Literally, a pocket, but generally used in the phrases losing hazard - potting (pocketing the cue ball off another ball - and winning hazard - using the cue ball to pot another ball - the two types of legal shots that pocket balls in games in which the term is used at all, which is very few today. The term principally survives in English billiards, in which both types of shots are point-scoring. Formerly, a large number of different games made use of the two types of hazards as point scorers or losers in various different ways (thus their suggestive names). The term ultimately derives from holes or pockets in the table to be avoided, in very early forms of billiards. While the terms are disused in pocket billiards today, their lingering effect is obvious, as the vast bulk of such games focus on making winning hazards and avoiding losing hazards (a notable exception being Russian pyramid in which both are legal shots).
In golf billiards, an area of the table (sometimes marked) that a player will be penalized for entering if their ball does not leave. Derives from the use of the term in the outdoor game of golf.
24 Random Essential Billiards Terms
This is a play where the shot of the cue ball is meant to end up in a certain place to loose your turn, but makes the next attempt difficult for your opponent. The shot is turned over, but will often times lead to a foul, giving you the ball back with a different view or ball in hand. This "safety" play is important if your shot isn't ideal, and you are likely to turn the ball over anyway.
This is the portion of the joint that actually connects the two sides of the cue, often called the pin or male end. This comes in a number of different sizes and shapes which some believe has an influence on the hit of the cue stick.
A pool table spread in which the balls are extremely easily positioned for a run out, and where little movement of the cue ball on each shot is necessary to obtain position on the next.
This is the act of looking over the stack, pile of balls in the middle of the table, to see if there are any opportunities in the game of one pocket.
Basic cue tip contact points on the cue ball to impart various forms of spin. Top spin is also known as follow, side spin as english, and bottom spin as back spin, draw or screw.Rotational motion applied to a ball, especially to the cue ball by the tip of the cue, although if the cue ball is itself rotating it will impart (opposite) spin (in a lesser amount) to a contacted object ball. Types of spin include top spin, bottom or back spin (also known as draw or screw), and left and right side spin, all with widely differing and vital effects. Collectively they are often referred to in American English as "english". See also massé.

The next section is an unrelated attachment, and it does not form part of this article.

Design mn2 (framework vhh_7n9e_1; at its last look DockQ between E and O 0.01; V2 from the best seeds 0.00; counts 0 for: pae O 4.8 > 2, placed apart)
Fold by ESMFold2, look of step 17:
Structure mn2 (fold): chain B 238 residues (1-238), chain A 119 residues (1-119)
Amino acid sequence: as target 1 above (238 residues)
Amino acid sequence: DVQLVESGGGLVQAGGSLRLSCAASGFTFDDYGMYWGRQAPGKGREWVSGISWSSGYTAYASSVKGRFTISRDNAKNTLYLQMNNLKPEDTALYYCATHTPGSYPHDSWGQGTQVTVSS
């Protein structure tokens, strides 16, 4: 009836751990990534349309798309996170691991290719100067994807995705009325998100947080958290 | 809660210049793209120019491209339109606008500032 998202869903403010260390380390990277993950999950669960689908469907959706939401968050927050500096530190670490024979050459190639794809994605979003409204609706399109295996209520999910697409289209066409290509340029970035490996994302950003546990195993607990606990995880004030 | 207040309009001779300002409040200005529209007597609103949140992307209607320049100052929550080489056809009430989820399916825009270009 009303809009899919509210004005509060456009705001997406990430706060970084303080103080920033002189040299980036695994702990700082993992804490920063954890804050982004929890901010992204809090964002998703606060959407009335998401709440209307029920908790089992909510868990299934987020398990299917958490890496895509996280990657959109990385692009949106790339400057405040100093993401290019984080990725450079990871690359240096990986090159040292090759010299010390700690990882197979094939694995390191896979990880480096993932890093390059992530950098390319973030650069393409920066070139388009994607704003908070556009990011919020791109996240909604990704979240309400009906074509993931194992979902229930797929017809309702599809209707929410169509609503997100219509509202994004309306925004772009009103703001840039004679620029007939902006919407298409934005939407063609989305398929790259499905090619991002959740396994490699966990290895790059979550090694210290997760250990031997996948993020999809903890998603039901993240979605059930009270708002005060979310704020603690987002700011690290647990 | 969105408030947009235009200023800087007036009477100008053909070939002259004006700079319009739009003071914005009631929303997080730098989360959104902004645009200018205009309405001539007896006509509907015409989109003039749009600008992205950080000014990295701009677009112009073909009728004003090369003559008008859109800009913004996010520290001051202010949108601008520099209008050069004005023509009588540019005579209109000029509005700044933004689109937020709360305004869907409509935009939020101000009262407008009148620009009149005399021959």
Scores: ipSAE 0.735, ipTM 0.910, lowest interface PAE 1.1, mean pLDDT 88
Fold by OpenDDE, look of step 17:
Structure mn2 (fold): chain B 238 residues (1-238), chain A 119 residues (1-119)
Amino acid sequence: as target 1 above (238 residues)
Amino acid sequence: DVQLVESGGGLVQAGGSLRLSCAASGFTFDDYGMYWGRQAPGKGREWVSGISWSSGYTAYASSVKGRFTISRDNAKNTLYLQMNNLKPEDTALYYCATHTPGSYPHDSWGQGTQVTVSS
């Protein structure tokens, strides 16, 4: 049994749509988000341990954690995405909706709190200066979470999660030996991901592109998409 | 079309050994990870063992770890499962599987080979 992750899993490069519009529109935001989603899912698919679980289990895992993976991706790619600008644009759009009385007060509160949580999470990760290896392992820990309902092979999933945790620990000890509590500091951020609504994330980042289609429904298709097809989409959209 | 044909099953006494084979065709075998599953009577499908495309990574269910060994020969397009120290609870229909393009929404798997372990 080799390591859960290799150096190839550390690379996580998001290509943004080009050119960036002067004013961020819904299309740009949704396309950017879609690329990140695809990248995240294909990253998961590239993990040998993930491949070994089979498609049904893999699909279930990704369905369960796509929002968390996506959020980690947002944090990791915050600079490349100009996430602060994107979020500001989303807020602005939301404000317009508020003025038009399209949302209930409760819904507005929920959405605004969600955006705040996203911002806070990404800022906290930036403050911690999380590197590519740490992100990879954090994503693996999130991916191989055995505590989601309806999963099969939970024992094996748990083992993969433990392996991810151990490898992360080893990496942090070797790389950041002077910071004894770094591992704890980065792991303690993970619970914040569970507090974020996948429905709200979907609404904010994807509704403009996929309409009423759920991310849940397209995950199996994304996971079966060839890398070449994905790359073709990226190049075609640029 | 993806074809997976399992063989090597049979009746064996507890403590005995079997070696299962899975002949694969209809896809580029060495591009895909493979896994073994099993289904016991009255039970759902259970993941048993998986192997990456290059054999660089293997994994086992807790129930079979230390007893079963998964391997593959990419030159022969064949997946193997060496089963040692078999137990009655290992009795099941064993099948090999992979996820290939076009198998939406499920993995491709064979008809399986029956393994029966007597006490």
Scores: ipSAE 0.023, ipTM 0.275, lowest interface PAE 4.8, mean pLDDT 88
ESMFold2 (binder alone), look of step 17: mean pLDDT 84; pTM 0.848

This is a kind of cue made of only two pieces of wood, and joined together using an advanced adhesive along the points of the cue. This connection gives the cue a flawless look and a fluid feel when shooting.
The Billiards World Cup Association. The Billiards World Cup Association (BWA) was a governing body for carom billiards, like its competitor and successor, Union Mondiale de Billard. After staging several three-cushion billiards championships, BWA met its demise in 2004 due to financial problems and failing relations with the UMB, leaving the latter as the only carom governing body.
A gentle tap of the cue ball with the intention of getting it as tight as possible behind another ball, in the hope of a snooker. It is most common in the game of snooker, and is illegal in many pool games, in which on every shot a ball must either be pocketed, or some ball must contact a cushion after the cue ball has contacted an object ball.
This is a player that will regularly loose money to a particular player that is obviously a better player.
23d 11h 46m 43s
24d 2h 47m 29s
1d 12h 34m 8s
This is to direct the cue ball by barely contacting an object ball.
A British term (especially in snooker) for the splitting of a group of balls when another ball is sent into them, typically with the intent of deliberately moving them with the cue ball to develop them.
In snooker, the colour ball that is worth three points, being the second-least valuable colour behind the yellow. It is one of the baulk colours.
Slang term for the cue ball.
This is a shot in one pocket pool where you simple aim at a cluster of balls near your opponents pocket to attempt to make something good happen out of desperation because other shots are not feasible.
This is a bank in which the object ball hit will cross the path of the cue ball on the way to its destination.
This refers to the cluster of balls remaining in a similar position to where they were within the break
This game is played on a smaller octagonal table filled with bumpers in the middle and two more bumpers surrounding a hole on each side of the table. The game is played by trying to sink the balls into the opposite pocket by hitting the object ball directly instead of using a cue ball.
Also piquet. Either a massé shot with no english, or a shot in which the cue stick is steeply angled, but not held quite as vertical as it is in full massé.
To elevate the back of the cue on a shot.
1d 14h 44m 41s
12d 18h 56m 3s
14d 14h 10m 16s
This is a timing device for monitoring and restricting shot times for a player.
The inside walls of a pocket billiards table's pockets.
Technique using different wood inlays to create picture designs on the butt of the cue.
This is when it is necessary to change a set handicap after play indicates it favors one player more than the other.
Any shot that intentionally accounts for the elasticity of the cushions to allow a ball to bank past an otherwise blocking ball. The moving ball will sink in to the cushion very near the blocking ball giving it sufficient space to get past it or kiss off the back side of it.